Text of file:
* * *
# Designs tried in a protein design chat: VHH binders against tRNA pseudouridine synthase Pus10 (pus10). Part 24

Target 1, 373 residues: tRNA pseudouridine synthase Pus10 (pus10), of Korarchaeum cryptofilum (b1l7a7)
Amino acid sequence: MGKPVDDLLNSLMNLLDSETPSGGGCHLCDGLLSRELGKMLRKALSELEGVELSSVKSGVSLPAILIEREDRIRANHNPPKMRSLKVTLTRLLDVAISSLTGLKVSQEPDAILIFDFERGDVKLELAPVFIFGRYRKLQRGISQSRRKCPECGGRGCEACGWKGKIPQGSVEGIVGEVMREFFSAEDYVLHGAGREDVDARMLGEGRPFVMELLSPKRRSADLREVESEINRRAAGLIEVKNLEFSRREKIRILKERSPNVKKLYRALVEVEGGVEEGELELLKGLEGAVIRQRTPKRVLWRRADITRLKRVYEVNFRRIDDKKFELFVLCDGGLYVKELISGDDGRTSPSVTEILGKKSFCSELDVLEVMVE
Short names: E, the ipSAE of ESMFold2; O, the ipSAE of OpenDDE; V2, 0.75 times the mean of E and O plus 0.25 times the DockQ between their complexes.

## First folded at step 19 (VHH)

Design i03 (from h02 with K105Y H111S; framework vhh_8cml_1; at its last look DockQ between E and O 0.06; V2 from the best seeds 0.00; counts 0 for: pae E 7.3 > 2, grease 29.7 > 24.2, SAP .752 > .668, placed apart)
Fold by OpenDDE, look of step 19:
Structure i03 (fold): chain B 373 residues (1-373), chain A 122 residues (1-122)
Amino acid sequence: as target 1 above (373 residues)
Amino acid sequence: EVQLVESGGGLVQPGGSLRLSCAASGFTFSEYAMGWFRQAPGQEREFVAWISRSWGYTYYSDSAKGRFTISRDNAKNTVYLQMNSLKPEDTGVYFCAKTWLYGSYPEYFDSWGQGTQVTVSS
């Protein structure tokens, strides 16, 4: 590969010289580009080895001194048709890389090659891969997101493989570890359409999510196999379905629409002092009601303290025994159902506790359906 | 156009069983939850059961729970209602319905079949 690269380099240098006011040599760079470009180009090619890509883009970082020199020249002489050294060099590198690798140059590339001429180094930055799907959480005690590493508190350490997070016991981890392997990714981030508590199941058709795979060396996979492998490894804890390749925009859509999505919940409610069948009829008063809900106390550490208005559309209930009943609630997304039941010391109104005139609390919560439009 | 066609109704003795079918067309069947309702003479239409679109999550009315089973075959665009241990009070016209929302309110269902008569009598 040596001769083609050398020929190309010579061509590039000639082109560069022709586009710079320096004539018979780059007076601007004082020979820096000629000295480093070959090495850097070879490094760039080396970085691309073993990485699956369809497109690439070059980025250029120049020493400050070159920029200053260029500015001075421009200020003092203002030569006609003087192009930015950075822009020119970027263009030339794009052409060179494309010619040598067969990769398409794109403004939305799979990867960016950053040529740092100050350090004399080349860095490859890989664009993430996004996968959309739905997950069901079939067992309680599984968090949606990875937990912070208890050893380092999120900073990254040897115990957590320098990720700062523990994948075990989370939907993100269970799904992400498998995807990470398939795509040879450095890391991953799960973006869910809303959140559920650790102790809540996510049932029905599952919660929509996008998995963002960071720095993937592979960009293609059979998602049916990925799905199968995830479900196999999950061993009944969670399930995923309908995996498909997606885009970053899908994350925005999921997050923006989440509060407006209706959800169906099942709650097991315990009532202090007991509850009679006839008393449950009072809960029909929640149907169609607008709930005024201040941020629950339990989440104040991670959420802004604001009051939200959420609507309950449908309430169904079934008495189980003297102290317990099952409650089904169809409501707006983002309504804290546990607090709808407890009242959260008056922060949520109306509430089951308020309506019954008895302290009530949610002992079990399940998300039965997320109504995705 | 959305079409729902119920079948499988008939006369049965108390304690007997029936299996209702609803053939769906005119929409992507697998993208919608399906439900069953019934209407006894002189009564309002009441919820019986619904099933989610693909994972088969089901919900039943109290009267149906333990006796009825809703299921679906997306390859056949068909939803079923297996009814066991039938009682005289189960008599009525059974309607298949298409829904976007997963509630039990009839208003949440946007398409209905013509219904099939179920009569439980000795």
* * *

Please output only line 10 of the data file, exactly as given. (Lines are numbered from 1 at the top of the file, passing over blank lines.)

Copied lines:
Amino acid sequence: EVQLVESGGGLVQPGGSLRLSCAASGFTFSEYAMGWFRQAPGQEREFVAWISRSWGYTYYSDSAKGRFTISRDNAKNTVYLQMNSLKPEDTGVYFCAKTWLYGSYPEYFDSWGQGTQVTVSS